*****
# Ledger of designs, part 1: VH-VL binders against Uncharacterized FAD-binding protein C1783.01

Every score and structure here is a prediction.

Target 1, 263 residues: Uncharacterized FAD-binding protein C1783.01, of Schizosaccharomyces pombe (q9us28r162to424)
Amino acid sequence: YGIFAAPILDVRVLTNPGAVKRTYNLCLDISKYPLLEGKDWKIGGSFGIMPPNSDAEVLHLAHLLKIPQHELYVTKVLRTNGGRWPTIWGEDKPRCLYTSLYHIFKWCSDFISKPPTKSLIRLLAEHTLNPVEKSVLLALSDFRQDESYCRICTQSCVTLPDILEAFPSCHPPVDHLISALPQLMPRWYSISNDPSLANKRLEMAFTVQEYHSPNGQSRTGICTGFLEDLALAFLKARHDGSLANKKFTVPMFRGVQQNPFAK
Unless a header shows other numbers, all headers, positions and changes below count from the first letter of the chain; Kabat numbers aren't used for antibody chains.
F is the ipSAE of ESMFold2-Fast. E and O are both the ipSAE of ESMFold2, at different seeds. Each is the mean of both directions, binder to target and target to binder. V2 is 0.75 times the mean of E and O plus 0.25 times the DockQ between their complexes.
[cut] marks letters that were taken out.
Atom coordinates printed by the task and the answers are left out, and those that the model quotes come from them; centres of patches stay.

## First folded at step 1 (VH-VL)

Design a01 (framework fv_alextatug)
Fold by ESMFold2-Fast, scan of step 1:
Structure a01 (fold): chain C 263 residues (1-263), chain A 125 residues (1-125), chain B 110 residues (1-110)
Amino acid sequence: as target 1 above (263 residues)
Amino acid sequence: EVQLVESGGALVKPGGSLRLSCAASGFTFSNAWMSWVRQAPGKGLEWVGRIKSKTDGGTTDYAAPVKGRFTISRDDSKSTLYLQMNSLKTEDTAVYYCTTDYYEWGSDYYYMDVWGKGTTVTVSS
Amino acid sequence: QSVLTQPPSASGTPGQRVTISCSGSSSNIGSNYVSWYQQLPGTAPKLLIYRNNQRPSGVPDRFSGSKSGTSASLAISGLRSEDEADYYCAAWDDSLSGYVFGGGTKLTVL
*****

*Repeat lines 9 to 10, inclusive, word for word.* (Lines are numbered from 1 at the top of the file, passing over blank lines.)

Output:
## First folded at step 1 (VH-VL)

Design a01 (framework fv_alextatug)